Preview: The SDK: The Privacy Edition 2015.03.11 includes stories regarding the FTC, a down-right frightenging tale of a Wi-Fi connected “Hello Barbie” (which Privacy groups have come to call “Eavesdropping Barbie”), Qualcomm’s artificial neurons, and more.
Legit, Important, News.
FTC Enters into Memorandum of Understanding with Dutch Data Protection Authority, Hunton Privacy Log, March 9, 2015
The Memorandum, available here, “does not create legally binding obligations on the FTC or the Dutch DPA, focuses on the following five objectives: [1)] cooperating when enforcing applicable privacy laws such as the FTC Act and the Dutch Data Protection Act, including sharing relevant information about complaints; [2)] facilitating research and education about how to protect personal information; aiding the mutual exchange of knowledge and expertise between the two entities via training programs and staff exchanges; [3)]promoting the understanding of economic and legal conditions and theories that impact the enforcement of applicable privacy laws; [4)]and informing each other of privacy-related developments in their respective countries.”
DirecTV has been tricking consumers into paying more for TV, the FTC says, The Washington Post, March 11, 2015
Announcement Available here. “The Federal Trade Commission announced Wednesday that it is charging DirecTV, the nation’s largest satellite television provider, with deceptive advertising — alleging the television provider tried to trick consumers into deals that would leave them paying more than expected for television service.. . . ‘DirecTV misled consumers about the cost of its satellite television services and cancellation fees,’ FTC Chairwoman Edith Ramirez said in a press release. ‘DirecTV sought to lock customers into longer and more expensive contracts and premium packages that were not adequately disclosed. It’s a bedrock principle that the key terms of an offer to a consumer must be clear and conspicuous, not hidden in fine print.’”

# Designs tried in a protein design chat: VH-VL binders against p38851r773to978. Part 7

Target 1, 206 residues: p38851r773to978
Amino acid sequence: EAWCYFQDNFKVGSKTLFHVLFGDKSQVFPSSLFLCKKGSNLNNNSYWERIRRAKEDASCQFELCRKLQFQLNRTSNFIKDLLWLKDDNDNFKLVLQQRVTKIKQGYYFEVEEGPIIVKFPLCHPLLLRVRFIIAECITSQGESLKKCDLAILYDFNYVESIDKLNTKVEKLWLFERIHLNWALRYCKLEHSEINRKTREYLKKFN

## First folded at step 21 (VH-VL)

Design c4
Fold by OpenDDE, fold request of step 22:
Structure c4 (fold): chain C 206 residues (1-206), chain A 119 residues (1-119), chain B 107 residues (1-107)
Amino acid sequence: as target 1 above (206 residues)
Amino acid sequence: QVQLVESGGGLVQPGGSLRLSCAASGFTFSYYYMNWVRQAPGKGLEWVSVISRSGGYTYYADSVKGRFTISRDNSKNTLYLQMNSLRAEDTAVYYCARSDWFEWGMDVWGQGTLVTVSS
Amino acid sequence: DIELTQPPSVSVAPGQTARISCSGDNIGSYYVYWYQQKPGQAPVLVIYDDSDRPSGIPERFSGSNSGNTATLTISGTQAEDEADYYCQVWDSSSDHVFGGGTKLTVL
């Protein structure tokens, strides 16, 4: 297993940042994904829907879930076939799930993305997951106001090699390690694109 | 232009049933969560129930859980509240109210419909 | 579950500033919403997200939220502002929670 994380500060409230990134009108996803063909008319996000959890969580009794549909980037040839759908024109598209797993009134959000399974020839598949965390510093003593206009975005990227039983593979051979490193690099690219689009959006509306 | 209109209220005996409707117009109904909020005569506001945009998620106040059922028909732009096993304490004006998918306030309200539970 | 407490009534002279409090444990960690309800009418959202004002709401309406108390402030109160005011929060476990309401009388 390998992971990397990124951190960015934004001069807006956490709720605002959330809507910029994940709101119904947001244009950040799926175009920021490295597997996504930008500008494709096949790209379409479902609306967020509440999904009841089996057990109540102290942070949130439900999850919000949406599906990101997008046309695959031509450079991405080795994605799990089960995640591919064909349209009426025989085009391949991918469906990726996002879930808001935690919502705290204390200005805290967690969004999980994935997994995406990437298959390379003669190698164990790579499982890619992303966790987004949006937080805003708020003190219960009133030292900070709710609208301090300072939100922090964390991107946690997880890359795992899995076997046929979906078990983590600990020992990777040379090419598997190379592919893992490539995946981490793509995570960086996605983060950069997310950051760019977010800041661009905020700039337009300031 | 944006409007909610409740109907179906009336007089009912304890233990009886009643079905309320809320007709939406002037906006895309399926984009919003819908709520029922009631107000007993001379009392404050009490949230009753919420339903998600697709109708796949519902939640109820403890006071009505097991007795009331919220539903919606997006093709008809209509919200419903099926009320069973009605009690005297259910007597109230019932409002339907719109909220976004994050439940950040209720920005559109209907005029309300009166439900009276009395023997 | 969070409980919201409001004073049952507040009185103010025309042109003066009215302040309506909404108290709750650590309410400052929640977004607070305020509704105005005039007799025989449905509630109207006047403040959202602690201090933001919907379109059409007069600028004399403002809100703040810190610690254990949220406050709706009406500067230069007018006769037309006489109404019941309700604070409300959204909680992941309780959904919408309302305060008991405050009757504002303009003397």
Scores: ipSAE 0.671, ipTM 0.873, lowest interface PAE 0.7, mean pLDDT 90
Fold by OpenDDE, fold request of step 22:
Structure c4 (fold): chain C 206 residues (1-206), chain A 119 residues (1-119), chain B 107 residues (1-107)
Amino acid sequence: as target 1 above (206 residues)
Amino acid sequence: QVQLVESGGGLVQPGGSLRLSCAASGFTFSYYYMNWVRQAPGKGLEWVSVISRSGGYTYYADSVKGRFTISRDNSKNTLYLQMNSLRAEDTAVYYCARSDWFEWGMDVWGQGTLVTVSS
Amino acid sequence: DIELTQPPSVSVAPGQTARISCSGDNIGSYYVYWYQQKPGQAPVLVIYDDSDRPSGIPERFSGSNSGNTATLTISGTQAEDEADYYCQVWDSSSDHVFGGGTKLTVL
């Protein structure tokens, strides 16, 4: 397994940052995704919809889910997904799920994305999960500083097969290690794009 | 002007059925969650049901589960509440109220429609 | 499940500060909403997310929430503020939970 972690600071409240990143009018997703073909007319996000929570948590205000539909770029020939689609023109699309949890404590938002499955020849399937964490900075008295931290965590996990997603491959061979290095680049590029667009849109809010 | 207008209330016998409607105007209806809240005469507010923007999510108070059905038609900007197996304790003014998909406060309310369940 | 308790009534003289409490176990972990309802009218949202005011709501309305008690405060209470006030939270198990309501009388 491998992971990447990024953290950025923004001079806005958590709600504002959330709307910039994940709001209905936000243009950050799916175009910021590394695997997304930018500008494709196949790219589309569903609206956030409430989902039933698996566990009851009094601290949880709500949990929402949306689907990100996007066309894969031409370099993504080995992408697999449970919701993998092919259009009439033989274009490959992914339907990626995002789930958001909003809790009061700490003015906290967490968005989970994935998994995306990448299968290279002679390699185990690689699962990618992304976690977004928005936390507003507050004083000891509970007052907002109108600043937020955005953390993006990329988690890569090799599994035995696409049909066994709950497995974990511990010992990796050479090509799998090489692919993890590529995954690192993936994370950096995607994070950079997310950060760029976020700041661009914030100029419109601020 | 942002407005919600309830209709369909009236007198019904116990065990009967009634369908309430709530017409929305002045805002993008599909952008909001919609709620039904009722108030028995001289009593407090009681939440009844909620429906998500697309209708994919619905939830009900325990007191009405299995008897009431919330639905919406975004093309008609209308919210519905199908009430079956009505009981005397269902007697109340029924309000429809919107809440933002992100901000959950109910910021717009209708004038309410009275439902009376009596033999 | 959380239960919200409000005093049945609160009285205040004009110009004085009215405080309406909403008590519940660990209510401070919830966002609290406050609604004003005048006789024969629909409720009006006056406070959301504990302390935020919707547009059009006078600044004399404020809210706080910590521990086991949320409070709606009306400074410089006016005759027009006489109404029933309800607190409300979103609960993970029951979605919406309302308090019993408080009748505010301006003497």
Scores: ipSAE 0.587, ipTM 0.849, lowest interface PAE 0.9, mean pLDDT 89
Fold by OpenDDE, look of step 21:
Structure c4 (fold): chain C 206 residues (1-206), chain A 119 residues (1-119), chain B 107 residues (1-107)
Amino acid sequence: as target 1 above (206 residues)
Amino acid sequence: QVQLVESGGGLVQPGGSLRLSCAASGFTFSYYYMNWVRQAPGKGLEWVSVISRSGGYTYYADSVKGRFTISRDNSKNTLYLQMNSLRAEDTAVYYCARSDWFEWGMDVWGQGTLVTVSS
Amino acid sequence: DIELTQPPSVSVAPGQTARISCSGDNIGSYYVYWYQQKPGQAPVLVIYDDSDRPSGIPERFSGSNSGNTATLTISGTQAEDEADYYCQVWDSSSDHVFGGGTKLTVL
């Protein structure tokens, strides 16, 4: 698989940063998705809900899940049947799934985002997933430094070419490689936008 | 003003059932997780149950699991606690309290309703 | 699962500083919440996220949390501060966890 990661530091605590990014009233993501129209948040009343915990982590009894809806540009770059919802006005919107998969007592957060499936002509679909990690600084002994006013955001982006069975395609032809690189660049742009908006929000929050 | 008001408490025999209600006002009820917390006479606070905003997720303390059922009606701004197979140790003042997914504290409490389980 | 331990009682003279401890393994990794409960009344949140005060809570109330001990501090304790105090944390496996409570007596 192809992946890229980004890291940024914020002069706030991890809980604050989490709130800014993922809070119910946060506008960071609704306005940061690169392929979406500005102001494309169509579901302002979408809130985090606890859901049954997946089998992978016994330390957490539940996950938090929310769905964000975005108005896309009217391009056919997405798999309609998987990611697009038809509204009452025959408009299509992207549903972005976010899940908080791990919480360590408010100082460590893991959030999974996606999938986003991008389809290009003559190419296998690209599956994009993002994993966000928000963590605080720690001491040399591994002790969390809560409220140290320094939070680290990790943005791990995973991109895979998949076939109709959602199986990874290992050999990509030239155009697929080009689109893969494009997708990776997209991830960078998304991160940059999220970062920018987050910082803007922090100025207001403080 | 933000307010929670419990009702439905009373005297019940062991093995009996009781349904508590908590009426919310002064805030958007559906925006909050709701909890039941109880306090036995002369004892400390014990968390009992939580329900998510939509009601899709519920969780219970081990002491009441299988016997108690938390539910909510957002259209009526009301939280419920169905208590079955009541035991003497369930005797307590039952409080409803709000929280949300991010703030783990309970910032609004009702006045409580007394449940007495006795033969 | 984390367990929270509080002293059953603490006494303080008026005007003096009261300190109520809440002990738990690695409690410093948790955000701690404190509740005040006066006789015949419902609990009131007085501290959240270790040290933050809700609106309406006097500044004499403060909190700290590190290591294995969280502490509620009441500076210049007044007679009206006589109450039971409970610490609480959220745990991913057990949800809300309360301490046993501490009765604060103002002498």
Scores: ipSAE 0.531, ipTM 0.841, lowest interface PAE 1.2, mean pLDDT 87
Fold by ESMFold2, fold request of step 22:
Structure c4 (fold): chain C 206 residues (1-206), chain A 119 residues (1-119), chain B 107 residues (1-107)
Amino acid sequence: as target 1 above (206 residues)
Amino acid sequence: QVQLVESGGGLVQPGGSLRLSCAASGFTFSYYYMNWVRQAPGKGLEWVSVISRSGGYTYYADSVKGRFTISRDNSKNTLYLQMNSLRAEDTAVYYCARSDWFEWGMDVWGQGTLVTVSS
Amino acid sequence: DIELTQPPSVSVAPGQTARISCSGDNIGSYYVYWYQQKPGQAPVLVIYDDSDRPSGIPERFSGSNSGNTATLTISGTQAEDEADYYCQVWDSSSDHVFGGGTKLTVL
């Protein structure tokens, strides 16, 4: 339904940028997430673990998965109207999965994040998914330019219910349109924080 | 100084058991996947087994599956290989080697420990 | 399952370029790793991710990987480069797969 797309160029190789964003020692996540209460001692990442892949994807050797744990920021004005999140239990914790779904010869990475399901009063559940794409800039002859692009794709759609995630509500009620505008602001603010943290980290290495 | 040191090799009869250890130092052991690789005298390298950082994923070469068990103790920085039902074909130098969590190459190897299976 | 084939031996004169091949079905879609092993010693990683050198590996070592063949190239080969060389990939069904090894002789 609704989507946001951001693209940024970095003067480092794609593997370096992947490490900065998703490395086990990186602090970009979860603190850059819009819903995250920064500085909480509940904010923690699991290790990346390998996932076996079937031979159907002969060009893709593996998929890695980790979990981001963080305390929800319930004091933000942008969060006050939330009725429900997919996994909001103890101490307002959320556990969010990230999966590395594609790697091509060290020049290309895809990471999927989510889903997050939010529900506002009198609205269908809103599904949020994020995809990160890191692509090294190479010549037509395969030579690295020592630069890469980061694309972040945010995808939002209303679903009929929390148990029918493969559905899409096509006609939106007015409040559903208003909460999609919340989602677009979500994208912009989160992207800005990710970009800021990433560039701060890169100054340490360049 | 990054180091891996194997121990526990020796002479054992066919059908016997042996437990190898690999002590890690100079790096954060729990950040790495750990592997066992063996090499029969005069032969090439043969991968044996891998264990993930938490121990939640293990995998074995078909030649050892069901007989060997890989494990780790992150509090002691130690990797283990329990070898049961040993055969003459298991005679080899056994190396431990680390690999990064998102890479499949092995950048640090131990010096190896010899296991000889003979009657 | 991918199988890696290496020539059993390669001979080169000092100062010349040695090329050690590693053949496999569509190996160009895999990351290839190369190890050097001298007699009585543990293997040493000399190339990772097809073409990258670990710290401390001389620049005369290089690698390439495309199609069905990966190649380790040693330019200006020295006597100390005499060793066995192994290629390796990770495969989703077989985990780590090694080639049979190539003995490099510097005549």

Note: Transparency? Whaaat? How dare we, as consumers, expect that.
Say What Now?
Privacy advocates try to keep ‘creepy,’ ‘eavesdropping’ Hello Barbie from hitting shelves, The Washington Post, March 11, 2015
“In a recent demonstration of its Internet-connected doll, Hello Barbie, a Mattel spokesperson greeted the souped-up version of the iconic doll by saying, ‘Welcome to New York, Barbie.’ Thanks to voice-recognition technology, Barbie was able to analyze that remark and give a relevant, conversational response: ‘I love New York! Don’t you? Tell me, what’s your favorite part about the city? The food, fashion or the sights?’ The company promises that the software will enable the doll ‘to listen and learn each girl’s preferences and then adapt to those accordingly.’. . . But a children’s privacy advocacy group is calling for the company to cease production of the toy, saying Hello Barbie might more accurately be called ‘eavesdropping’ Barbie. Because the doll works by recording children’s speech with an embedded microphone and then sending that data over the Web, these advocates call the technology “creepy” and say it could leave children vulnerable to stealth advertising tactics.”
Note: Psh, I made my Barbies talk when I was a kid, and I was sure they had their own lives, “Toy Story” style. If we should be concerned about anything, it’s more that this will take away kids’ imagination (In all seriousness, this is completely creepy).
Smartphones Will Soon Learn to Recognize Faces and More, MIT Technology Review, March 9, 2015